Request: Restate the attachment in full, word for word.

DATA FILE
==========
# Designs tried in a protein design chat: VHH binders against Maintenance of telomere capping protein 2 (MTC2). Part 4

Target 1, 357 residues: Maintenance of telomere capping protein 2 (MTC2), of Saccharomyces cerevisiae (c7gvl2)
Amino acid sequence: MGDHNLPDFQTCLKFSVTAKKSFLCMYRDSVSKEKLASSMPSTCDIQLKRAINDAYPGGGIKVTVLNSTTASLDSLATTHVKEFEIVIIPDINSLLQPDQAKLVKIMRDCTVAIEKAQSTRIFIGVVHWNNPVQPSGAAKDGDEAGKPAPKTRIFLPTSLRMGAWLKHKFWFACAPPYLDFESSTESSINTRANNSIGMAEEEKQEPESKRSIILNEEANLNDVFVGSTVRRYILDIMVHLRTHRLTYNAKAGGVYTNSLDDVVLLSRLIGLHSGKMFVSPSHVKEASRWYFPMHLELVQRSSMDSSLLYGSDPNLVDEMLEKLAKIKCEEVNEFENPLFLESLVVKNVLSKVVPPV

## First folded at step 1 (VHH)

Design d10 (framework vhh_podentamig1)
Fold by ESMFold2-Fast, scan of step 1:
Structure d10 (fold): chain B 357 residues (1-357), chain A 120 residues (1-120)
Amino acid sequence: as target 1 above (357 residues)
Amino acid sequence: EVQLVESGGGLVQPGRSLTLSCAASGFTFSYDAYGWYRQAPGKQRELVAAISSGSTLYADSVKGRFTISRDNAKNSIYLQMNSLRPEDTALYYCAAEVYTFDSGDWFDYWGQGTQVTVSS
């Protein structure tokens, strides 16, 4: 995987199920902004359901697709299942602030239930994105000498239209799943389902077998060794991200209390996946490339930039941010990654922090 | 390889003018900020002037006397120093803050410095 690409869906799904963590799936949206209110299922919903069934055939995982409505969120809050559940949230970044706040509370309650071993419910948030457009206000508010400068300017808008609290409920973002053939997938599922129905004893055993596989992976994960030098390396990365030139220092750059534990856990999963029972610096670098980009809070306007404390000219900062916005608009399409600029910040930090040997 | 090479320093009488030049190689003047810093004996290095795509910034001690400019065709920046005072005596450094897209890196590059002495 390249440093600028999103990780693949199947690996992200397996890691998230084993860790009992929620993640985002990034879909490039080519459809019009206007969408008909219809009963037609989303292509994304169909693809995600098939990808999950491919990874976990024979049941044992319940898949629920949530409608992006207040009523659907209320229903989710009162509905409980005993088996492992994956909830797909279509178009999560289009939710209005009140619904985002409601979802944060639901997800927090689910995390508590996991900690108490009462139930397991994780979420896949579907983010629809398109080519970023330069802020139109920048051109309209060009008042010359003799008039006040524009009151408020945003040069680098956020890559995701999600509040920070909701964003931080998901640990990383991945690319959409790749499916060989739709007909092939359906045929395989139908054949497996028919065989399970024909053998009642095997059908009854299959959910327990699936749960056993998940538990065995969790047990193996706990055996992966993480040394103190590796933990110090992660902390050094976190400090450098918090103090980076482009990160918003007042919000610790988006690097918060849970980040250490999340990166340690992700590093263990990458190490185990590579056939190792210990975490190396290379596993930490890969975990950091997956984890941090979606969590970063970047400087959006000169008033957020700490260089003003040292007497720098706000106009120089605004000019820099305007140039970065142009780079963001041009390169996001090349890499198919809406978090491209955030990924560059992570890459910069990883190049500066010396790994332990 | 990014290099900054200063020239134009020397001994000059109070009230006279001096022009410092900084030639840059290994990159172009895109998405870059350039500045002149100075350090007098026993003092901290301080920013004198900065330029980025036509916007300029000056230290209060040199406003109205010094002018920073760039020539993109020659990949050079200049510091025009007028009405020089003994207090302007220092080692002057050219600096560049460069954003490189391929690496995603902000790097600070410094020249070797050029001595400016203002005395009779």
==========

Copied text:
# Designs tried in a protein design chat: VHH binders against Maintenance of telomere capping protein 2 (MTC2). Part 4

Target 1, 357 residues: Maintenance of telomere capping protein 2 (MTC2), of Saccharomyces cerevisiae (c7gvl2)
Amino acid sequence: MGDHNLPDFQTCLKFSVTAKKSFLCMYRDSVSKEKLASSMPSTCDIQLKRAINDAYPGGGIKVTVLNSTTASLDSLATTHVKEFEIVIIPDINSLLQPDQAKLVKIMRDCTVAIEKAQSTRIFIGVVHWNNPVQPSGAAKDGDEAGKPAPKTRIFLPTSLRMGAWLKHKFWFACAPPYLDFESSTESSINTRANNSIGMAEEEKQEPESKRSIILNEEANLNDVFVGSTVRRYILDIMVHLRTHRLTYNAKAGGVYTNSLDDVVLLSRLIGLHSGKMFVSPSHVKEASRWYFPMHLELVQRSSMDSSLLYGSDPNLVDEMLEKLAKIKCEEVNEFENPLFLESLVVKNVLSKVVPPV

## First folded at step 1 (VHH)

Design d10 (framework vhh_podentamig1)
Fold by ESMFold2-Fast, scan of step 1:
Structure d10 (fold): chain B 357 residues (1-357), chain A 120 residues (1-120)
Amino acid sequence: as target 1 above (357 residues)
Amino acid sequence: EVQLVESGGGLVQPGRSLTLSCAASGFTFSYDAYGWYRQAPGKQRELVAAISSGSTLYADSVKGRFTISRDNAKNSIYLQMNSLRPEDTALYYCAAEVYTFDSGDWFDYWGQGTQVTVSS
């Protein structure tokens, strides 16, 4: 995987199920902004359901697709299942602030239930994105000498239209799943389902077998060794991200209390996946490339930039941010990654922090 | 390889003018900020002037006397120093803050410095 690409869906799904963590799936949206209110299922919903069934055939995982409505969120809050559940949230970044706040509370309650071993419910948030457009206000508010400068300017808008609290409920973002053939997938599922129905004893055993596989992976994960030098390396990365030139220092750059534990856990999963029972610096670098980009809070306007404390000219900062916005608009399409600029910040930090040997 | 090479320093009488030049190689003047810093004996290095795509910034001690400019065709920046005072005596450094897209890196590059002495 390249440093600028999103990780693949199947690996992200397996890691998230084993860790009992929620993640985002990034879909490039080519459809019009206007969408008909219809009963037609989303292509994304169909693809995600098939990808999950491919990874976990024979049941044992319940898949629920949530409608992006207040009523659907209320229903989710009162509905409980005993088996492992994956909830797909279509178009999560289009939710209005009140619904985002409601979802944060639901997800927090689910995390508590996991900690108490009462139930397991994780979420896949579907983010629809398109080519970023330069802020139109920048051109309209060009008042010359003799008039006040524009009151408020945003040069680098956020890559995701999600509040920070909701964003931080998901640990990383991945690319959409790749499916060989739709007909092939359906045929395989139908054949497996028919065989399970024909053998009642095997059908009854299959959910327990699936749960056993998940538990065995969790047990193996706990055996992966993480040394103190590796933990110090992660902390050094976190400090450098918090103090980076482009990160918003007042919000610790988006690097918060849970980040250490999340990166340690992700590093263990990458190490185990590579056939190792210990975490190396290379596993930490890969975990950091997956984890941090979606969590970063970047400087959006000169008033957020700490260089003003040292007497720098706000106009120089605004000019820099305007140039970065142009780079963001041009390169996001090349890499198919809406978090491209955030990924560059992570890459910069990883190049500066010396790994332990 | 990014290099900054200063020239134009020397001994000059109070009230006279001096022009410092900084030639840059290994990159172009895109998405870059350039500045002149100075350090007098026993003092901290301080920013004198900065330029980025036509916007300029000056230290209060040199406003109205010094002018920073760039020539993109020659990949050079200049510091025009007028009405020089003994207090302007220092080692002057050219600096560049460069954003490189391929690496995603902000790097600070410094020249070797050029001595400016203002005395009779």